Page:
I feel sorry for the patients.

    Unsuitable or offensive? Report this comment

  • I don't know how much this would cost to implement but I can't imagine that slightly under £2 per head of population is likely to be grossly inadequate. What is he planning to do about getting rid of unrealistic demand and/or abuse? Why do all politicians think that because patients want to see us of A&E that they NEED to. many of them don't need either

    Unsuitable or offensive? Report this comment

  • 2 weeks without OOH should be sufficient shot across the bows .

    Unsuitable or offensive? Report this comment

  • It gets worse ! When you have one doctor looking after 1900 patients, the average list size, how can that ONE doctor be obligated to see an infinte number of them in a finite time ?

    The last time I looked there were still only 24 hours in a day. It is not physically possible unless someone comes up with a way of cloning GPs.

    Working 8 hours a day, 5 days a week, 52 weeks a year each patient has only 66 minutes a year for all their needs. This is assuming the GP does not have lunch or take holidays. There is no spare capacity.

    Unsuitable or offensive? Report this comment

  • Great.I can guarantee for the election after the next whichever party is in opposition wil be saying " continuity of care/same gp within 48h"
    Does anyone in General Practice actually talk to anyone in goverment( and I mean people who actually do the day Job)?

    Unsuitable or offensive? Report this comment

  • What sounds better? An extra 3 million appointments, or an extra 0.75% appointments (they are about the same). This is the equivalent of me seeing one extra patient a week. In terms of patient access it is basically p*ssing in the wind, and until we stop talking about sums of multiples of millions and start talking about multiples of billions - it will remain so.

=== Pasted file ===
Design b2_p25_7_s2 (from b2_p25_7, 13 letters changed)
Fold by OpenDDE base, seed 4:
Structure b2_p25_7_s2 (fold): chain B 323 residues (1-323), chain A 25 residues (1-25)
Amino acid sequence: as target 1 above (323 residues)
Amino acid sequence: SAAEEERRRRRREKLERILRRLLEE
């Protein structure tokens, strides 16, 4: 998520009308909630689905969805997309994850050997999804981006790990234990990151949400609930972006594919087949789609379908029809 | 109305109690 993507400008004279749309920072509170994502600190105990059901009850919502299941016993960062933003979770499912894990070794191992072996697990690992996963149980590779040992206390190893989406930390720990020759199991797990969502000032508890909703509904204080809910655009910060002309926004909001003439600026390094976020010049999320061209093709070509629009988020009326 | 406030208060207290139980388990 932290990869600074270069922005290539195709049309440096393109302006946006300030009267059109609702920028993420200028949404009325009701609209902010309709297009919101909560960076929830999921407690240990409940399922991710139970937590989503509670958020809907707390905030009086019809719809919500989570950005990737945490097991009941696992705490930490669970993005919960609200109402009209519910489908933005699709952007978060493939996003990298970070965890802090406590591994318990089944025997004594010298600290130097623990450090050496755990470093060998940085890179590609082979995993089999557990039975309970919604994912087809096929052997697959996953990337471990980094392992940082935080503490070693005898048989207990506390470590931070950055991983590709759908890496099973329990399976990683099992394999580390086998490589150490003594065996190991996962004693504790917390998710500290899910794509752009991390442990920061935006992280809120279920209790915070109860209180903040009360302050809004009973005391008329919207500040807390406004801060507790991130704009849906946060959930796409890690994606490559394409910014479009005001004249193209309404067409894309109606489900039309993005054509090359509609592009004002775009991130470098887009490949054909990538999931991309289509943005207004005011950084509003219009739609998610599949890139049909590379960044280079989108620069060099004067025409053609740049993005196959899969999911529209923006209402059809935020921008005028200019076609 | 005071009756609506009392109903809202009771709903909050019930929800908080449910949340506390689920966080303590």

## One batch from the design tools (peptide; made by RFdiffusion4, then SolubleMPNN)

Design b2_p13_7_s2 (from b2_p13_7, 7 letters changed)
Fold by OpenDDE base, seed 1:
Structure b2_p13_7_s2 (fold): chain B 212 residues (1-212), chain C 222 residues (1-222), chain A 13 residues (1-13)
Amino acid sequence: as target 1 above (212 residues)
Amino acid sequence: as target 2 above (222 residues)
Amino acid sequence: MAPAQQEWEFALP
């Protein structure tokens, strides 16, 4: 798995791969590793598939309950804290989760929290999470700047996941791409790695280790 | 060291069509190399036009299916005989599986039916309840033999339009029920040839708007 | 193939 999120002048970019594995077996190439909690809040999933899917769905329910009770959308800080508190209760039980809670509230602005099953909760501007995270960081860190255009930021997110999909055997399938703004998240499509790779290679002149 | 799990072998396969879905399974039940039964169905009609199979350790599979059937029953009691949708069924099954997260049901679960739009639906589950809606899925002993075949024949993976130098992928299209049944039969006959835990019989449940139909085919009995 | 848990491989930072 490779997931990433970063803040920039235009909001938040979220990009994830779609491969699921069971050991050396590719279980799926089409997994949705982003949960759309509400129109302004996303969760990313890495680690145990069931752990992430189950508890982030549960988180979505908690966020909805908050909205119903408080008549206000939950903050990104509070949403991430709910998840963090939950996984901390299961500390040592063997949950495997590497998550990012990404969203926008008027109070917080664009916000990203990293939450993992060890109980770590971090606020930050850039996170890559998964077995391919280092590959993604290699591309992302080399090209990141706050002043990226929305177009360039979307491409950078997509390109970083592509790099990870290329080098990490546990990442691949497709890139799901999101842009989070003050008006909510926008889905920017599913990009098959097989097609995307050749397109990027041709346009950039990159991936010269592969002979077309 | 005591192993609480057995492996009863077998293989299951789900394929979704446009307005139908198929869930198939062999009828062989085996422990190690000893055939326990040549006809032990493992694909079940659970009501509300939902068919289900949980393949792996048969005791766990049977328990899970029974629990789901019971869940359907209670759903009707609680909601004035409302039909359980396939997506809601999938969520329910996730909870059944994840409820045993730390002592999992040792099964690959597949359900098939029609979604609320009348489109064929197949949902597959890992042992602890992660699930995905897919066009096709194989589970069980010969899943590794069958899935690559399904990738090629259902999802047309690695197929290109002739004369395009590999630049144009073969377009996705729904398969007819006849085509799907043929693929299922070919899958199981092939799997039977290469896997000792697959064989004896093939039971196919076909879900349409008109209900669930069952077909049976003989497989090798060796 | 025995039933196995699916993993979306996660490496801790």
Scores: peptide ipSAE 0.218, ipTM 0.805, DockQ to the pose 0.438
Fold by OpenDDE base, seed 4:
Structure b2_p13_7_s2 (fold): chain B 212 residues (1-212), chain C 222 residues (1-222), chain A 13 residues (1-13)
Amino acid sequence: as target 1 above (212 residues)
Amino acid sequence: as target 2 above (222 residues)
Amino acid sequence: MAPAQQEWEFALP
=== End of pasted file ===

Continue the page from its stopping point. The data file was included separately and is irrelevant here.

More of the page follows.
Unsuitable or offensive? Report this comment

  • What sounds better is saying:

    "Your GP is contractually obliged to see you within 48 hours. "

    Trouble is it is an impossibility, unless the patient is content with seeing me surrounded by my other patients.

    Politicians obviously exist in a different time space continuum to the rest of us.

    Unsuitable or offensive? Report this comment

  • Recipe for even more chaos. Thankfully I will be out of this game by the next pandemic.

    Unsuitable or offensive? Report this comment

  • 7:23 what a brilliant concept. The IAPT and mental health people have been doing it for ages.
    Group versus individual appointments.
    Come and discuss your misery,bad workplace, unhappy marriage/relationship/life. (I am not allowed to talk about non-illnesses in a public forum but GPs will fill in the blanks)
    Tell us about the snot cough and pyrexia of a common cold.
    All in the comfortable surroundings of fellow sufferers.
    One GP, 20 patients, 20 minutes. Hits all the targets.
    MPs have no idea of continuity of care, personalised medicine or management of uncertainty. So we could give them what they want. it is not what patients want but they have to vote for someone.

    Unsuitable or offensive? Report this comment

  • Why is access such an issue ? Patients with pressing need are seen urgently . Instant appointments for worried well people is possible for patients willing to pay for private care , It is not available on the NHS because it is not funded to this level. Politicians are unable to distinguish between want and need but are anxious to give people what they want to garner votes . They see primary care as an easy target because it is an essentially open contract in which the work force will not protect itself. It is time to show them that we will not be trampled on . The idea for an OOH boycott would work if it could be co-ordinated.

    Unsuitable or offensive? Report this comment

View results 10 results per page20 results per page50 results per page

Have your say